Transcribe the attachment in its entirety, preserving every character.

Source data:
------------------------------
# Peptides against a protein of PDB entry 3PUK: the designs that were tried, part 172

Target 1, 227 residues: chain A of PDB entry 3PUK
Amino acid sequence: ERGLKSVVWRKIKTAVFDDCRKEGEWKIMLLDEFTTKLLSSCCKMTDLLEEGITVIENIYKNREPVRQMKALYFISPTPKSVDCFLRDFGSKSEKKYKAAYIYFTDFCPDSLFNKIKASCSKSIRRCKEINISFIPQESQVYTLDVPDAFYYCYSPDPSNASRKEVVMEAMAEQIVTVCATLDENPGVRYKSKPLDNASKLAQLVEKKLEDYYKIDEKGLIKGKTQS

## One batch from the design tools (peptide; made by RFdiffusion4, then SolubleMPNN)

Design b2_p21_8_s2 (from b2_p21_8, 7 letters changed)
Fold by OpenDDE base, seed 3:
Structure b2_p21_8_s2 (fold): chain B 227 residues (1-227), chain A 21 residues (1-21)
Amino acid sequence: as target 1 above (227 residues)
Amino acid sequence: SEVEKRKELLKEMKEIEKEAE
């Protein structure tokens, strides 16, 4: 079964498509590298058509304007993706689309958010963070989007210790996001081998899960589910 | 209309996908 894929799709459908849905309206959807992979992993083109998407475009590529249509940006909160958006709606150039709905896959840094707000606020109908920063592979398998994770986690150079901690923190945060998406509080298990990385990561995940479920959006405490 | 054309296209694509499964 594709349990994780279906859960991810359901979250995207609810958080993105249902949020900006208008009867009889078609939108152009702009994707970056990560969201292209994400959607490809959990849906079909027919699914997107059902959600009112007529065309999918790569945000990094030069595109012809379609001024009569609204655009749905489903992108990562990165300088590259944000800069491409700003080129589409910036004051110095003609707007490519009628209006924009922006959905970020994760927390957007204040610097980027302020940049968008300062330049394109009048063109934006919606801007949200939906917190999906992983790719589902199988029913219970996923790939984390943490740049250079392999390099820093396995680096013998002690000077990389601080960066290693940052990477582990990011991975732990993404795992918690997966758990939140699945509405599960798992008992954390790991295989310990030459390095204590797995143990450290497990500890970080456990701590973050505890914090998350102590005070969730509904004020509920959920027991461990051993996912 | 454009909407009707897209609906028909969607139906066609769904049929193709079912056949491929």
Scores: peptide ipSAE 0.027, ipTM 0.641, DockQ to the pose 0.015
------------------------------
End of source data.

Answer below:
# Peptides against a protein of PDB entry 3PUK: the designs that were tried, part 172

Target 1, 227 residues: chain A of PDB entry 3PUK
Amino acid sequence: ERGLKSVVWRKIKTAVFDDCRKEGEWKIMLLDEFTTKLLSSCCKMTDLLEEGITVIENIYKNREPVRQMKALYFISPTPKSVDCFLRDFGSKSEKKYKAAYIYFTDFCPDSLFNKIKASCSKSIRRCKEINISFIPQESQVYTLDVPDAFYYCYSPDPSNASRKEVVMEAMAEQIVTVCATLDENPGVRYKSKPLDNASKLAQLVEKKLEDYYKIDEKGLIKGKTQS

## One batch from the design tools (peptide; made by RFdiffusion4, then SolubleMPNN)

Design b2_p21_8_s2 (from b2_p21_8, 7 letters changed)
Fold by OpenDDE base, seed 3:
Structure b2_p21_8_s2 (fold): chain B 227 residues (1-227), chain A 21 residues (1-21)
Amino acid sequence: as target 1 above (227 residues)
Amino acid sequence: SEVEKRKELLKEMKEIEKEAE
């Protein structure tokens, strides 16, 4: 079964498509590298058509304007993706689309958010963070989007210790996001081998899960589910 | 209309996908 894929799709459908849905309206959807992979992993083109998407475009590529249509940006909160958006709606150039709905896959840094707000606020109908920063592979398998994770986690150079901690923190945060998406509080298990990385990561995940479920959006405490 | 054309296209694509499964 594709349990994780279906859960991810359901979250995207609810958080993105249902949020900006208008009867009889078609939108152009702009994707970056990560969201292209994400959607490809959990849906079909027919699914997107059902959600009112007529065309999918790569945000990094030069595109012809379609001024009569609204655009749905489903992108990562990165300088590259944000800069491409700003080129589409910036004051110095003609707007490519009628209006924009922006959905970020994760927390957007204040610097980027302020940049968008300062330049394109009048063109934006919606801007949200939906917190999906992983790719589902199988029913219970996923790939984390943490740049250079392999390099820093396995680096013998002690000077990389601080960066290693940052990477582990990011991975732990993404795992918690997966758990939140699945509405599960798992008992954390790991295989310990030459390095204590797995143990450290497990500890970080456990701590973050505890914090998350102590005070969730509904004020509920959920027991461990051993996912 | 454009909407009707897209609906028909969607139906066609769904049929193709079912056949491929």
Scores: peptide ipSAE 0.027, ipTM 0.641, DockQ to the pose 0.015